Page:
COM100 – Introduction to Communications - 3 credits

Develop an understanding of how communities gather, communicate, and seek a place where their relational, prophetic, and spiritual needs are met. Students will learn how to use the discernment process to develop forms of communication and practices to build relationships. Students will learn effective communication in one-on-one situations, effective small group tools, for a variety of settings. Areas for application include public speaking, mass communication, business presentations, organizational communication, intercultural communication, and rhetoric.   


MTH100 – College Algebra - 3 credits

The course is designed to develop fluency in working with linear equations including writing, graphing and solving linear equations and the use of radical and rational expressions. The course will introduce the practical application of statistical analysis, provide an introduction to geometry, congruence, symmetry, and measurement, and will cover algebraic expressions and equations and their manipulation and use in problem solving and word problems.


PED100 – Sports & Physical Education - 2 credits

(Students will have the choice of the following, PED101- Basketball, PED102- Soccer, PED103- Volleyball, PED104- Golf)

Introduces physical, mental, emotional, and spiritual health as a global economic and cultural force. Through this course, Students will form theoretical and theological foundation for the study of Sports Ministry, develop a Christ-centered, Biblical and theological framework for their ministries, and gain a deeper understanding of how sports and Sports Ministry can change lives.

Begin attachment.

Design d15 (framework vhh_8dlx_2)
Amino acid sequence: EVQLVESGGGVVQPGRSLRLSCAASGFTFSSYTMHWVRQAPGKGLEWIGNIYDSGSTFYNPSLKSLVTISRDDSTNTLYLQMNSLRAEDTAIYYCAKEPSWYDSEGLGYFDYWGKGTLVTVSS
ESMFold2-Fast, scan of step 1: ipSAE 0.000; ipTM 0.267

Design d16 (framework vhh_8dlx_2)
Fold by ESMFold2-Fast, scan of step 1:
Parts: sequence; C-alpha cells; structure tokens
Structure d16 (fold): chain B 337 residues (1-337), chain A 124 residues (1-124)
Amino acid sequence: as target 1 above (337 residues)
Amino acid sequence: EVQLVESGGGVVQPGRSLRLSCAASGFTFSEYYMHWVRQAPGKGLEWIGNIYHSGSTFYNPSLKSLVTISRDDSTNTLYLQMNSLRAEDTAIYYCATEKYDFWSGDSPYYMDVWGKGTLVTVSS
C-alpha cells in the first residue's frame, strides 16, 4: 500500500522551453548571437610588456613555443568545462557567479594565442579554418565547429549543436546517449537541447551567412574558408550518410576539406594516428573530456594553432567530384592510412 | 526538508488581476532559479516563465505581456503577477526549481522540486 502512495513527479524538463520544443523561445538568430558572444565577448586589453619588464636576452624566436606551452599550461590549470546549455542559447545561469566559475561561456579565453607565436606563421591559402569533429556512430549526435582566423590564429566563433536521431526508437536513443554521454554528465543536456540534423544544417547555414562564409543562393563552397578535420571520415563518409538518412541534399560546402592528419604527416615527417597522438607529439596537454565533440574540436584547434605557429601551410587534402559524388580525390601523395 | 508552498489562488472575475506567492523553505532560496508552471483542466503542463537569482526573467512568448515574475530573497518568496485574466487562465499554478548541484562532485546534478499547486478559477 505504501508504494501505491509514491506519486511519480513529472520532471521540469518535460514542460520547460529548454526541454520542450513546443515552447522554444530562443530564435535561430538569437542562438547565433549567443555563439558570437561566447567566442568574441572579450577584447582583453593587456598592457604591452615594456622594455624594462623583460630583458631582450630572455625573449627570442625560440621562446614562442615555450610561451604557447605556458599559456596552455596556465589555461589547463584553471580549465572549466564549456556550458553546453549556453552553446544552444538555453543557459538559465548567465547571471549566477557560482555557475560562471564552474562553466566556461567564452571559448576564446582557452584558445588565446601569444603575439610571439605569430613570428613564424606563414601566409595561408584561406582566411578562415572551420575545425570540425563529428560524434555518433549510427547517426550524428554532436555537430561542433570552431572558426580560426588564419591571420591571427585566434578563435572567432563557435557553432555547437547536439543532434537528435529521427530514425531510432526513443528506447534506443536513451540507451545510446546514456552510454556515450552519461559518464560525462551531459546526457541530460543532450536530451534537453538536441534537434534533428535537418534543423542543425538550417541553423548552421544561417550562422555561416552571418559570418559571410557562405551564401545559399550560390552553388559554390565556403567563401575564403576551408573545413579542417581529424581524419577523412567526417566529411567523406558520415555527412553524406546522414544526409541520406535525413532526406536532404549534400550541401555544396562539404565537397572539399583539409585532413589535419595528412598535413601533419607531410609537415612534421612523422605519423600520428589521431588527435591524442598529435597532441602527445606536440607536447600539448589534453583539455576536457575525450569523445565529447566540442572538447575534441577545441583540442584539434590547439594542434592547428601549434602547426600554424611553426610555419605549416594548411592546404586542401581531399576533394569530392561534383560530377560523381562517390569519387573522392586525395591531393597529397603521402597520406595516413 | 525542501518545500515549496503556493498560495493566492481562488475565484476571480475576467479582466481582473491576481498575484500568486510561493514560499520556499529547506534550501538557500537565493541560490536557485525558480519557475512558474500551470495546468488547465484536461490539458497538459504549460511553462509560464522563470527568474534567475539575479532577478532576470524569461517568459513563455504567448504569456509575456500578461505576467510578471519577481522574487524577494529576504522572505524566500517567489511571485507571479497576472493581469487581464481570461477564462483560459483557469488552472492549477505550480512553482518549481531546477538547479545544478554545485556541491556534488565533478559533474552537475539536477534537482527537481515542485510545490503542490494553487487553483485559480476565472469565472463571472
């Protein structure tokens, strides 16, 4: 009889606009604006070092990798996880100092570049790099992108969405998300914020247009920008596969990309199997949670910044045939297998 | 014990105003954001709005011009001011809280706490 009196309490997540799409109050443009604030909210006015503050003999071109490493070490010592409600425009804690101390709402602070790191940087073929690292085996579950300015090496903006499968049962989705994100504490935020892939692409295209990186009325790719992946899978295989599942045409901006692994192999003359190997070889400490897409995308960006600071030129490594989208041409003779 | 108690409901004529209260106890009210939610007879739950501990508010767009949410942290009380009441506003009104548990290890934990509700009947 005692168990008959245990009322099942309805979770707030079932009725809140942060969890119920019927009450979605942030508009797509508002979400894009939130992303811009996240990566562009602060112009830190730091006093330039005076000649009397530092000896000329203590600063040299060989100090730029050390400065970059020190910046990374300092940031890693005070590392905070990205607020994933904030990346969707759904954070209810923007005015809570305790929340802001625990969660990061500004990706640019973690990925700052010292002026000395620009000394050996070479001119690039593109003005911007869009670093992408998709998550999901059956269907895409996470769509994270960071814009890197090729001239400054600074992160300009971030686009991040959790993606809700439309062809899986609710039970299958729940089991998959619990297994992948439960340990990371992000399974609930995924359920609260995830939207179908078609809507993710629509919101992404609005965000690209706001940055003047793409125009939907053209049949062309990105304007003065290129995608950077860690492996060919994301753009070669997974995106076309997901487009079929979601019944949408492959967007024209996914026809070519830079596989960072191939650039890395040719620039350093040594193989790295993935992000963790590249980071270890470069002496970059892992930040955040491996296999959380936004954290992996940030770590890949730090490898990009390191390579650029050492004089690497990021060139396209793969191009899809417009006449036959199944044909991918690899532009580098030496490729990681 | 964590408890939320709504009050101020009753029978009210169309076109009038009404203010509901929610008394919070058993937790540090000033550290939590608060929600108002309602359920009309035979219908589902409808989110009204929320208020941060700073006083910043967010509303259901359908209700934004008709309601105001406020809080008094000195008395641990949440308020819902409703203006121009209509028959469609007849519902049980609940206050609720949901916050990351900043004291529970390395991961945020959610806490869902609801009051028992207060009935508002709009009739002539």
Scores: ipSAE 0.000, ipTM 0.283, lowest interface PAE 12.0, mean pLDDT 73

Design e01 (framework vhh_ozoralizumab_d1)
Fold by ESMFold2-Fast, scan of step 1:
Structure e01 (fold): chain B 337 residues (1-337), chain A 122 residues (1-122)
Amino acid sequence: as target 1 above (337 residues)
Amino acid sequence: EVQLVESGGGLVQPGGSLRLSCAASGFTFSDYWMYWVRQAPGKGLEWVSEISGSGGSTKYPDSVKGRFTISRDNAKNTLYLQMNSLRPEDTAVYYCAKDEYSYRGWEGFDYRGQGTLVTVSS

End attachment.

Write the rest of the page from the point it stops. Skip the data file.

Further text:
GLD100 – Global Community Development - 3 credits 

Students will explore the relationships and how to understand cultures in ways that create change in people and communities, igniting change on the local, societal, and national levels. Macro and micro-development perspectives provide strategies that are vital in understanding Christ’s message to the world regarding global development and justice.

HIS100 – World Civilization - 3 credits

Designed to familiarize students with basic facts of world history, and culture and the impact and interactions of the world community., This course will examine the development of and interactions between people, states and civilizations around the world beginning with the foundations of civilization to the Renaissance.


HIS110 – History of Christianity - 3 credits

An introduction to early church history beginning with the desert fathers. Attention is given to the philosophies of history, a study of the early church, its officers and polity, early heresies, early church councils, early church persecution, the development of church hierarchy, monasticism, early missions, the Crusades, the reformation, and the modern global spread of Christianity. 


ART100 – Introduction to Art - 3 credits

Provides an introduction to the understanding, history, and enjoyment of art through the study of painting, sculpture, design, photography, and the decorative arts. Students gain an awareness of meaning, functions, and significance of art, while learning an art-related vocabulary and a set of analytical tools for discussing and understanding art from around the world.